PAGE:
She took on the idea her platform is “radical” last night, as she watched the returns come in and confirm she had defeated a 10-term incumbent, live on local NY1. Her incredibly endearing reaction is worth the price of admission, but so is her off-the-cuff talent:
This video of @Ocasio2018 seeing the election results live on NY1 is wonderful. And nice @DemSocialists t-shirt in the background. Thank you @nycdsa for helping to make this happen!!! pic.twitter.com/GRNYY0GlZv
“I think what we’ve seen is that working-class Americans want a clear champion,” she told the interviewer, “and there is nothing radical about moral clarity in 2018.”
The subtext—and the hulking shadow over every political question of the current moment—was one Donald Trump, American president, who reacted to this result with a tweet indicating he has a shall-we-say loose grasp on current electoral politics. He was soon backed up by the lead spokesperson for the Republican National Committee in a sign that both must believe the realities of what happened during Tuesday night’s primary will never penetrate the information bubble inhabited by their base of support.
Ocasio-Cortez cast the result as a victory in the “deep midnight and darkness” of the political moment, one with roots deeper than the current president. Yes, Donald Trump rose on the dark forces of racism, misogyny, and resentment over a country rapidly changing. But he was also possible because of a desperation growing in the hearts of too many Americans, who are working longer hours, can’t get a raise, don’t have adequate healthcare coverage or educational opportunity, and generally do not believe that their children will have a better life than they did. That is to say, they lost hope.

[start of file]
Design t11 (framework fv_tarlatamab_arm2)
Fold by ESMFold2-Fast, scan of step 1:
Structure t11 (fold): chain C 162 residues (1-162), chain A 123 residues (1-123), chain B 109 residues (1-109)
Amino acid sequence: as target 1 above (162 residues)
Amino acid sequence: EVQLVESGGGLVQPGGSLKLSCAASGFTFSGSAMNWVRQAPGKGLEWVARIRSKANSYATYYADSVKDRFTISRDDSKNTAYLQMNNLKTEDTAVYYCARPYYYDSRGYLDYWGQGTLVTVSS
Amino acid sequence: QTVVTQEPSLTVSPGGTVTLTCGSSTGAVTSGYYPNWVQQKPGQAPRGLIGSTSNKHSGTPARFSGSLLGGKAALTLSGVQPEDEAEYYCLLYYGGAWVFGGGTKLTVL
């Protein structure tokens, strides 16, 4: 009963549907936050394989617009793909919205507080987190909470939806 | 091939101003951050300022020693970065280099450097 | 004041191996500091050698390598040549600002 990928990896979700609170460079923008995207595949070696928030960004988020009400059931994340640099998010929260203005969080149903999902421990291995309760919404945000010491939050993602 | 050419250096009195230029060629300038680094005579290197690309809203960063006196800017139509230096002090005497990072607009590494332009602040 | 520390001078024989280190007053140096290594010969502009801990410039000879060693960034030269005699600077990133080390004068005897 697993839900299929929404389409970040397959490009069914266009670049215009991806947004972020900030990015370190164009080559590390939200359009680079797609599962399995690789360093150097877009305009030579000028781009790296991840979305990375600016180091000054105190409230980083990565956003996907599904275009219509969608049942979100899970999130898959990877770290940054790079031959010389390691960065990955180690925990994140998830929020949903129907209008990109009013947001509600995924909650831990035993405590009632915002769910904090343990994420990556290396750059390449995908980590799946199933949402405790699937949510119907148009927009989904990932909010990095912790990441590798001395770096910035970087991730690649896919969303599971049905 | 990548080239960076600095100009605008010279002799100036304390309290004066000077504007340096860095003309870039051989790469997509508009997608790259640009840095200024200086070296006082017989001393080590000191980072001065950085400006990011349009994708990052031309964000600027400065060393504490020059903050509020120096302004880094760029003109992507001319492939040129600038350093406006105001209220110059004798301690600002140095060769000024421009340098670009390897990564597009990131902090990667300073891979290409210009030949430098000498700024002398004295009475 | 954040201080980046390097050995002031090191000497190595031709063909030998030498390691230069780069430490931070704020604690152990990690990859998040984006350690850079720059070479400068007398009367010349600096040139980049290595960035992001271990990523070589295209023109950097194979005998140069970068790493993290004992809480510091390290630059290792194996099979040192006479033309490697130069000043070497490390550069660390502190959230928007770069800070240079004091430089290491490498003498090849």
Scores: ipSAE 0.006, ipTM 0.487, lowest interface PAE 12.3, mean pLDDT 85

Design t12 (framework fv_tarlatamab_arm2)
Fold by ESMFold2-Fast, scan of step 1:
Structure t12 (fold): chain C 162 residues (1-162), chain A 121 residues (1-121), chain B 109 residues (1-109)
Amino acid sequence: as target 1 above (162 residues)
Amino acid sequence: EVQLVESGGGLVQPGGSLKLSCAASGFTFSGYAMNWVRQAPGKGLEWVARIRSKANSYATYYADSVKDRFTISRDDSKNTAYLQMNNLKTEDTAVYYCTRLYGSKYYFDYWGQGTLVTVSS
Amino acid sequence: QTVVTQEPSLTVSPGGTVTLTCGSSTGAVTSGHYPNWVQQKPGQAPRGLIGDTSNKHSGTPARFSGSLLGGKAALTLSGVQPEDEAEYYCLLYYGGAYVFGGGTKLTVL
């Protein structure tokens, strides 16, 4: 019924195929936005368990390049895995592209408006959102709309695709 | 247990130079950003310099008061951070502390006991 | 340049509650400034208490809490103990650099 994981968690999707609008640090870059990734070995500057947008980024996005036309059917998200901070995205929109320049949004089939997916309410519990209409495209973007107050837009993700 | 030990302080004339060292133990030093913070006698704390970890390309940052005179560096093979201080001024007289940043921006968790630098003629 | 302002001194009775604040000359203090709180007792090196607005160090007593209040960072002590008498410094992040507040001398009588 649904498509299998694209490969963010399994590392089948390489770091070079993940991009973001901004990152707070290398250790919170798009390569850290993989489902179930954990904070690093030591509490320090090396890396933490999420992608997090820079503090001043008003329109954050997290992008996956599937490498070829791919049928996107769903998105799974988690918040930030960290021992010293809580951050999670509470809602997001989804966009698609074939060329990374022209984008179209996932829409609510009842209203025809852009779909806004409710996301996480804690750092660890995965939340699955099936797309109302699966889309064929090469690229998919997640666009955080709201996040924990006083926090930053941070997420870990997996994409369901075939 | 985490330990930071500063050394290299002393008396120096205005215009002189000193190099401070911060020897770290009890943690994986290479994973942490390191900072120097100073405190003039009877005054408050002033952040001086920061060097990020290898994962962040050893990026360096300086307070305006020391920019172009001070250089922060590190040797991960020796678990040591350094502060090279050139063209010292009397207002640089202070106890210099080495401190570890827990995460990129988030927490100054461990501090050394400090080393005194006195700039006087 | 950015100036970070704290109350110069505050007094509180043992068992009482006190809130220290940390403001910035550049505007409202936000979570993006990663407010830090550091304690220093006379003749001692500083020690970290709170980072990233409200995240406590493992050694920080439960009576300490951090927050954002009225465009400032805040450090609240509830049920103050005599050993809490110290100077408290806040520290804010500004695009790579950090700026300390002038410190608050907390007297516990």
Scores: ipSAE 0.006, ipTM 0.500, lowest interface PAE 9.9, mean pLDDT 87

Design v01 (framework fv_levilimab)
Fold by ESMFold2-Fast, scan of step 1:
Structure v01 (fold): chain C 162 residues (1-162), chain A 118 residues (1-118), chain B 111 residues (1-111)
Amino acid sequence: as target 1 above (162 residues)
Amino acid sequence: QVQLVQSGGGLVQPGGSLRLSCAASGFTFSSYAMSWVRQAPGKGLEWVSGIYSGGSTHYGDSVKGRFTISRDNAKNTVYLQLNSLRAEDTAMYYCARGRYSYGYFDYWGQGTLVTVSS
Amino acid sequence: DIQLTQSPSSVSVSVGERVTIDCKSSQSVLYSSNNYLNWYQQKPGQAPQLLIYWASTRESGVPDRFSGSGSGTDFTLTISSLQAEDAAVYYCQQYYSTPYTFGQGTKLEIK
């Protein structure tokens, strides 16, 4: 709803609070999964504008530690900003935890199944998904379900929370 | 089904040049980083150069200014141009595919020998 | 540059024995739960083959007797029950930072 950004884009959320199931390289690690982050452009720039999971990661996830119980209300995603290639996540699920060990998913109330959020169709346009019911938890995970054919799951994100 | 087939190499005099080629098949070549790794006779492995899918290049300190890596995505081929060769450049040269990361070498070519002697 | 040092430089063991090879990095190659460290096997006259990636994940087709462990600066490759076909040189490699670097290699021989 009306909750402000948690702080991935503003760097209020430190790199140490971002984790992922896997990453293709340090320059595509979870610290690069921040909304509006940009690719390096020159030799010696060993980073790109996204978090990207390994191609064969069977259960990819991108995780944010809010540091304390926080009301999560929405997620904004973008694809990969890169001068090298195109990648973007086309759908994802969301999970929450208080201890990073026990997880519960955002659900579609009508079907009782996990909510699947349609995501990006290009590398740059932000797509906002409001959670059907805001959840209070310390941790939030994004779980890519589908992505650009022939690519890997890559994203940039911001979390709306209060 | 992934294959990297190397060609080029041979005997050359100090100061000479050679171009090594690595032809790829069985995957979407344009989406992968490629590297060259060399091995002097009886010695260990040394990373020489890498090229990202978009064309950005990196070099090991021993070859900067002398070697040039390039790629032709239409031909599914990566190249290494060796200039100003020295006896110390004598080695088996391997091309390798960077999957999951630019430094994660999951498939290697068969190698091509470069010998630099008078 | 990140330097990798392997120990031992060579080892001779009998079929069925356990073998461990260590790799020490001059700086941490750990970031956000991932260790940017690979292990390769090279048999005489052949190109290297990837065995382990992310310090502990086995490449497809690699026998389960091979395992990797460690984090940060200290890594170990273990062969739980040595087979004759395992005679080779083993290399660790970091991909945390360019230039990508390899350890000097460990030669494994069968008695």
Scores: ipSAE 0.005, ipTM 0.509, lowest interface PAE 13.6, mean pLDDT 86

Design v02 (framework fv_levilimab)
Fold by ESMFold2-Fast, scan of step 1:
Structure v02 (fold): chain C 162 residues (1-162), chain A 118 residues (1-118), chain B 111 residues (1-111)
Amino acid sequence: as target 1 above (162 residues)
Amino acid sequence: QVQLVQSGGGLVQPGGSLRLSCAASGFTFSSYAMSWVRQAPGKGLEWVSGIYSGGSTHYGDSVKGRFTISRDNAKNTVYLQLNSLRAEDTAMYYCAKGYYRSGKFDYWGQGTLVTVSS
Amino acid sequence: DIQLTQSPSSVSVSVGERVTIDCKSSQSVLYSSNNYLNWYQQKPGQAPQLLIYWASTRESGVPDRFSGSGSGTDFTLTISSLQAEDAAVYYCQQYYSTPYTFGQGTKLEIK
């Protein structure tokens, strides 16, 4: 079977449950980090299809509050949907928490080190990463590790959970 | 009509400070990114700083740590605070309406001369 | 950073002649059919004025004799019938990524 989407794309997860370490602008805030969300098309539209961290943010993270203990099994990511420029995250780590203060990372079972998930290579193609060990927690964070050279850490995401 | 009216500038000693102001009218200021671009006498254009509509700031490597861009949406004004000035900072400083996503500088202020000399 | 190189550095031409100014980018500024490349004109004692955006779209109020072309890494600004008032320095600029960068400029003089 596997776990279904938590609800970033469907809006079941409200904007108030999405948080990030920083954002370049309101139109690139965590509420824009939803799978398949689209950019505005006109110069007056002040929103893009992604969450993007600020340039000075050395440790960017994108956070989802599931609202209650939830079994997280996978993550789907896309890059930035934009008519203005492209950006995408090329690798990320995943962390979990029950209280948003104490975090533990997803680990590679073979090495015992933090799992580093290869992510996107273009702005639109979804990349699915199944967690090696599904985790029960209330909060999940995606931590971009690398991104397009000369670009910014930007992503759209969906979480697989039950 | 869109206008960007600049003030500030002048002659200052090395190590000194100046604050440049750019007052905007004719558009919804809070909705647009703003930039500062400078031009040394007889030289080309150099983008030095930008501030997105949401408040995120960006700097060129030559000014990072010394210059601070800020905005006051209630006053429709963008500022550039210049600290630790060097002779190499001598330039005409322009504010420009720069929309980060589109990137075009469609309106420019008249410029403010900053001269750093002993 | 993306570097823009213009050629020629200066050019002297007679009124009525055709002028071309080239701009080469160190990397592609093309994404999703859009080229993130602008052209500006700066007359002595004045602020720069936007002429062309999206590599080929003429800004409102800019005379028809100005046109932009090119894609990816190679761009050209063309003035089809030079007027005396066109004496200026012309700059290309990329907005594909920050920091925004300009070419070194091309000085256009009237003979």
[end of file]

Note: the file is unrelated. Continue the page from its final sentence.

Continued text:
Alexandria Ocasio-Cortez’s story is the split personality of the city of New York: It is the beating heart of the nation of immigrants, a firm rebuke to the monoculturalism of Donald Trump’s movement. And yet it’s a flashpoint for the inequality of wealth and opportunity that has fueled, in part, the volatility of the current political moment. In the ad, Ocasio-Cortez mentions the “changes” that New York—and, indeed, the country—has undergone in the last couple of decades, in which the city’s rich have gotten richer and the poor have gotten poorer.
“It’s clear,” she says, “that these changes haven’t been for us.”
The Democratic Party’s most powerful figures, including New York Governor Andrew Cuomo, will not be able to ignore what happened here. Crowley was a fixture of Democratic leadership in the House, and just yesterday, Ocasio-Cortez and Cuomo challenger Cynthia Nixon endorsed one another.
The Queens residents Ocasio-Cortez will likely now represent speak at least 138 different languages. It is “the capital of linguistic diversity, not just for the five boroughs, but for the human species.” One three-block section of Queens is home to immigrants from 51 countries. But these New Yorkers also face the same kitchen-table issues, from healthcare to education to wage stagnation, that working-class Iowans do. In a sign of our tumultuous times and the bubbling currents of the great American melting pot, Ocasio-Cortez will be tasked with representing all of that. She seems a decent choice to do so. After all, to varying extents, she is all of that.